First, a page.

I try to read as much as I can, both about running and not. My reading slipped at the end of last year, but has since picked up again with full force (thank you long airplane rides with no free internet access). As such, I wanted to give you two reviews of books I enjoyed recently.
First up is The Principles of Running: Practical Lessons from My First 100,000 Miles by Amby Burfoot.
Mr. Burfoot is the winner of the 1968 Boston Marathon and editor of Runner’s World. The book is broken into tiny, bite-sized chapters, which are easily digestible. I am not kidding. Each chapter is two pages long and contains a half page summary of each chapter’s main points in case you couldn’t be bothered with reading the other page and a half. But what Amby’s book lacks in length, it more than makes up for in commonsense. It has been said that his succinct and sure-footed text will help runners rediscover and deepen their own joy in the sport. It’s quite possible. All I know is that I, like Frank Shorter was quoted as saying about the book, was constantly saying, “That’s right” as I read the book.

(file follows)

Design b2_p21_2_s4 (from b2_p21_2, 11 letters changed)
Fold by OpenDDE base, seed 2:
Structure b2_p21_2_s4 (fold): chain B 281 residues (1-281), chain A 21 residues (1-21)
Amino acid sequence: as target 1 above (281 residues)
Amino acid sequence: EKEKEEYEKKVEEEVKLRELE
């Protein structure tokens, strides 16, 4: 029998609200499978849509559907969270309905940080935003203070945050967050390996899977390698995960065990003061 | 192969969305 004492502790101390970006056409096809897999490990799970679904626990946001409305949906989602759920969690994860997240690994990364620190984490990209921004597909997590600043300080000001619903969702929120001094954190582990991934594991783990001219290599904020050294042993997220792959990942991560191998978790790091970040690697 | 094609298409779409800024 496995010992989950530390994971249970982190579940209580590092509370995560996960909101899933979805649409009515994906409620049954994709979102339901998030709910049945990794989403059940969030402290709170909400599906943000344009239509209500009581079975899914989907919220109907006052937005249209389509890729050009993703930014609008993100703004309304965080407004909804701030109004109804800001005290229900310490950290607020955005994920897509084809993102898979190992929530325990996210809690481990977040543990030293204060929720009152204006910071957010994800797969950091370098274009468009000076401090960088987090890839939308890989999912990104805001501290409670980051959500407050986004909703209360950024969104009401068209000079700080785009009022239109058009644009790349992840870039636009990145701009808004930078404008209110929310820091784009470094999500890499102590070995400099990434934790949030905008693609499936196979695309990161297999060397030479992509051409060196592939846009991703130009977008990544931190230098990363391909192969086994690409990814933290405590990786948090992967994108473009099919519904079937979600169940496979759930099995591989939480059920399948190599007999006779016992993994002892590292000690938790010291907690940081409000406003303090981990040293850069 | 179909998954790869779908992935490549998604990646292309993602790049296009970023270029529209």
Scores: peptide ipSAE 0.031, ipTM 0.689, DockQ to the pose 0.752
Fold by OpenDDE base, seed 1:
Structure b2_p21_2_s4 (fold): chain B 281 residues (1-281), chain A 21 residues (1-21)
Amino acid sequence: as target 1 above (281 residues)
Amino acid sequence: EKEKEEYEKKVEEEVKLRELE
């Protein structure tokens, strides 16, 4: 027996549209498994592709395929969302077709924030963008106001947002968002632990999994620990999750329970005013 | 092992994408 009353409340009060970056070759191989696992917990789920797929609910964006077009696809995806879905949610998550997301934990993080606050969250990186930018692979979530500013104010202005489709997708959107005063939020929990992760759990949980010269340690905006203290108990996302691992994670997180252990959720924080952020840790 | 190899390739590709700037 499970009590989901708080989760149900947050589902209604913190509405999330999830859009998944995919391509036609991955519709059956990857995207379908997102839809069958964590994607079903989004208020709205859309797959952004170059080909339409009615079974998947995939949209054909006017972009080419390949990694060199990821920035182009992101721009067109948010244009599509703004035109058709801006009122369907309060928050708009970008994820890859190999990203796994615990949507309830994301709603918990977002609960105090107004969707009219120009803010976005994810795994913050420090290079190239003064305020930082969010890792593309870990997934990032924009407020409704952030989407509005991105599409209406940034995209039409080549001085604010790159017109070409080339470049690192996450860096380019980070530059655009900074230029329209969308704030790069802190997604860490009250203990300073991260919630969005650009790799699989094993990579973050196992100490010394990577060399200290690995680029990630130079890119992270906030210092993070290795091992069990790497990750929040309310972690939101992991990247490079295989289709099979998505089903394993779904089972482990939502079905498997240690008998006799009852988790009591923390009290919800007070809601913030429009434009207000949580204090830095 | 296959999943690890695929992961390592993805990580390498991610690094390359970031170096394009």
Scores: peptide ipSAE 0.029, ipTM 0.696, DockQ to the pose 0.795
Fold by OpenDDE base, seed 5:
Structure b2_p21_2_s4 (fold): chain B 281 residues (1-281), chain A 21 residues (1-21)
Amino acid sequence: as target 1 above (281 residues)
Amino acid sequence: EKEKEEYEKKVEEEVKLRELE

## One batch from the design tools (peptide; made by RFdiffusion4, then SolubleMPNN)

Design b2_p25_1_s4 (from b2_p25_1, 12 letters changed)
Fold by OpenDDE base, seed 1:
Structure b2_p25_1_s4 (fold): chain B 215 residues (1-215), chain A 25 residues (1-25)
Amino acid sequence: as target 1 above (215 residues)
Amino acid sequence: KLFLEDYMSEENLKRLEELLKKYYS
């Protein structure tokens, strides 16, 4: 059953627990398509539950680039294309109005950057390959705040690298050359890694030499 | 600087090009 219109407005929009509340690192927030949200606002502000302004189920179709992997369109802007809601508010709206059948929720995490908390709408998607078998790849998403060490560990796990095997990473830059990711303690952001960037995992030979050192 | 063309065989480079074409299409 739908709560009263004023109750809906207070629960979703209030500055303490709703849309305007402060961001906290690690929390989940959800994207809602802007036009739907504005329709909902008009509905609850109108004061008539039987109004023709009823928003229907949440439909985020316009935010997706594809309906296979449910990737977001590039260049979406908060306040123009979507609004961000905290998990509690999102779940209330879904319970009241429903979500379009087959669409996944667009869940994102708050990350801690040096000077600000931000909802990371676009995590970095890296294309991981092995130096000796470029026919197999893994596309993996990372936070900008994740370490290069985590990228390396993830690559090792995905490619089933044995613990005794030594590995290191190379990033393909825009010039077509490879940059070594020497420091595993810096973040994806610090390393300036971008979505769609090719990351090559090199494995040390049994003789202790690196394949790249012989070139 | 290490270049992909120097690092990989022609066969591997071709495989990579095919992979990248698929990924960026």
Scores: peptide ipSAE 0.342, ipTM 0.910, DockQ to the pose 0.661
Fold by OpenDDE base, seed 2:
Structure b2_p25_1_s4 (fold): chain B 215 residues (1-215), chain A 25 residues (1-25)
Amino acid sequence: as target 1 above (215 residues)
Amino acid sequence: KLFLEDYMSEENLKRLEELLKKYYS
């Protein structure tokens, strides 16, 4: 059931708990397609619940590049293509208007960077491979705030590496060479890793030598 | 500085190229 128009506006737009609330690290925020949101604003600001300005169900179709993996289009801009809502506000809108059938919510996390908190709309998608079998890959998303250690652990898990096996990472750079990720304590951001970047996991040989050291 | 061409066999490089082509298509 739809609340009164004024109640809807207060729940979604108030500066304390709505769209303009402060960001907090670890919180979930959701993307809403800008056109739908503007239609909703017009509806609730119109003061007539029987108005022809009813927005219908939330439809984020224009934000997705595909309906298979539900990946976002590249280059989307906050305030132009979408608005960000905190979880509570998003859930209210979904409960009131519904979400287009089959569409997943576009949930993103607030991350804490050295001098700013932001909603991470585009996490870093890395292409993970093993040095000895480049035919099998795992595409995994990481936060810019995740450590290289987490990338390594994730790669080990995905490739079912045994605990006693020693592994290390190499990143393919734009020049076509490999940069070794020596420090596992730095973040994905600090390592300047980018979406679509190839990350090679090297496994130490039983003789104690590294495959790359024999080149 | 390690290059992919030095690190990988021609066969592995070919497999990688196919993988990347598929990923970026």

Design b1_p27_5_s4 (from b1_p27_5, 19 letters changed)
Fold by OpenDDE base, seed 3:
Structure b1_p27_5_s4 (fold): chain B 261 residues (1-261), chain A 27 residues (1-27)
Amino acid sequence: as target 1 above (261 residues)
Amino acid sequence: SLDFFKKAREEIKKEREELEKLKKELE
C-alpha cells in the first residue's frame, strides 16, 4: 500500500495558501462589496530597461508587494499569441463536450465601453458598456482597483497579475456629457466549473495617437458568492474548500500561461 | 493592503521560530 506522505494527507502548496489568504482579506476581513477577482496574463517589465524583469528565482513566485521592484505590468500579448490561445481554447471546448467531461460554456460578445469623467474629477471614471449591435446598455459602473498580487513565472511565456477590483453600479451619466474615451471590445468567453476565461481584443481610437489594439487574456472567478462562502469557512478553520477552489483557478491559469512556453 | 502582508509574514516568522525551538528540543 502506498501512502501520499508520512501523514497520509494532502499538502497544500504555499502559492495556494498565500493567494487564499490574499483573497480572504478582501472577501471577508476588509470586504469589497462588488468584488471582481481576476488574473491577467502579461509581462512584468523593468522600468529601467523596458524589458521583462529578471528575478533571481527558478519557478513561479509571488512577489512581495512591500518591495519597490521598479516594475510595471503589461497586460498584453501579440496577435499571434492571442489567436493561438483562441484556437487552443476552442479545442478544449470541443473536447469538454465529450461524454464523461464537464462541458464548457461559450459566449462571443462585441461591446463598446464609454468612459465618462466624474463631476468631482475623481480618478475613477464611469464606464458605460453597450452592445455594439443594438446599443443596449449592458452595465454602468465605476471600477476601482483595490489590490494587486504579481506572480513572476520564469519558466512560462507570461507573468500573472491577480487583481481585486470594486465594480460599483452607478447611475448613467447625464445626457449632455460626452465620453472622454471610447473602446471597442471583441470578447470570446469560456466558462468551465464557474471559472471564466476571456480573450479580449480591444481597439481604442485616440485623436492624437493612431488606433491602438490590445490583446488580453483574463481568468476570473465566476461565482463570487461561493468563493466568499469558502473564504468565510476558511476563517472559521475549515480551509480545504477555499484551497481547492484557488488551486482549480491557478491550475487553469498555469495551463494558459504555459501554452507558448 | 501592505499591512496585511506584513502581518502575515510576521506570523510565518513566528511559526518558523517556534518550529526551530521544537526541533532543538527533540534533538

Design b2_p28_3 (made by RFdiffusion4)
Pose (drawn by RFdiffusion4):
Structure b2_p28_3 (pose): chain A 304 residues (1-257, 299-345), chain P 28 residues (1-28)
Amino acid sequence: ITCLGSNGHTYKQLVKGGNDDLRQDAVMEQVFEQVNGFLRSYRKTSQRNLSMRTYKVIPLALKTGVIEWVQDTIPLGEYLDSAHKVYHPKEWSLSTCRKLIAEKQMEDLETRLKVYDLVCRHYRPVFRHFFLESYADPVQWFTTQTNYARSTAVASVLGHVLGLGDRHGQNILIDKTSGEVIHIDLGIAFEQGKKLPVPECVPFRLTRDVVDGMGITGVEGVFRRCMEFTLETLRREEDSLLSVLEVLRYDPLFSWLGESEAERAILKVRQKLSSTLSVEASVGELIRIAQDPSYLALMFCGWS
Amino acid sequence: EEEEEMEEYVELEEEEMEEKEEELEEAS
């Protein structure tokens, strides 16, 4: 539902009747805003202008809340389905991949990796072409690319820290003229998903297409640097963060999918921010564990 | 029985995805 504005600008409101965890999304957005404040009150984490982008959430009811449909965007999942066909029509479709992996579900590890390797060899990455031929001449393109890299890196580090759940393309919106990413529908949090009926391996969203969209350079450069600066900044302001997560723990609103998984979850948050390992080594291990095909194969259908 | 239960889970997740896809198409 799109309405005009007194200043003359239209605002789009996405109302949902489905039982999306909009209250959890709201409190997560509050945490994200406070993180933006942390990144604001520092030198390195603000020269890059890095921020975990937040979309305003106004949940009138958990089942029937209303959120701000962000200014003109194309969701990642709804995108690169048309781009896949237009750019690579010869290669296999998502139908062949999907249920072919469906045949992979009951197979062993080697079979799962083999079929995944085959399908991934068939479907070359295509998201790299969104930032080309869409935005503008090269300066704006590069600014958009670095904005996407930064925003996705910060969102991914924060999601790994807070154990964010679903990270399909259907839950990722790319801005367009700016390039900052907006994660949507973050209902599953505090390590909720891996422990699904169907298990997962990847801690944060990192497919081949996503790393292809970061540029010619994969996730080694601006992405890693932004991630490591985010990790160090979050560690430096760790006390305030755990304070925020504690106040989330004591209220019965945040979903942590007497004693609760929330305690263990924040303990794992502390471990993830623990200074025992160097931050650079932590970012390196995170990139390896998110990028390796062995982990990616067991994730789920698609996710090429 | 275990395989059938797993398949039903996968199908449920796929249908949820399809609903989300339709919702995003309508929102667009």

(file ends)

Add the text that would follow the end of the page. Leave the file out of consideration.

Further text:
It never hurts to get a refresher course in what you know already and learn some quick facts and knowledge from a guy who has such a pedigree. I highly suggest picking up the book and digesting it.
Second up is a book called Running Encyclopedia written by both Richard Benyo and Joe Henderson.
I have had the distinct pleasure of meeting Mr. Henderson at the Des Moines Marathon in 2006. I was flattered to even spend time discussing running with someone who had forgotten more than I knew. I was floored the next day when I saw him out on the course and he shouted to the people who I was pacing in the 3:10 pace group: “Stick with him. He knows what he is doing!”
Mr. Benyo is also the editor of the great running “magazine” called Marathon & Beyond. I use quotes not to be derisive but rather because this bi-monthly tome is almost like a book in its depth and length. I almost feel like I could count the last two issues I have read towards my book total! But I digress.
The best way I can describe this book is with a quote I saw on a website. It said, “The Running Encyclopedia is to a running aficionado as a dictionary is to a crossword puzzle addict.” I could not agree with that quote more.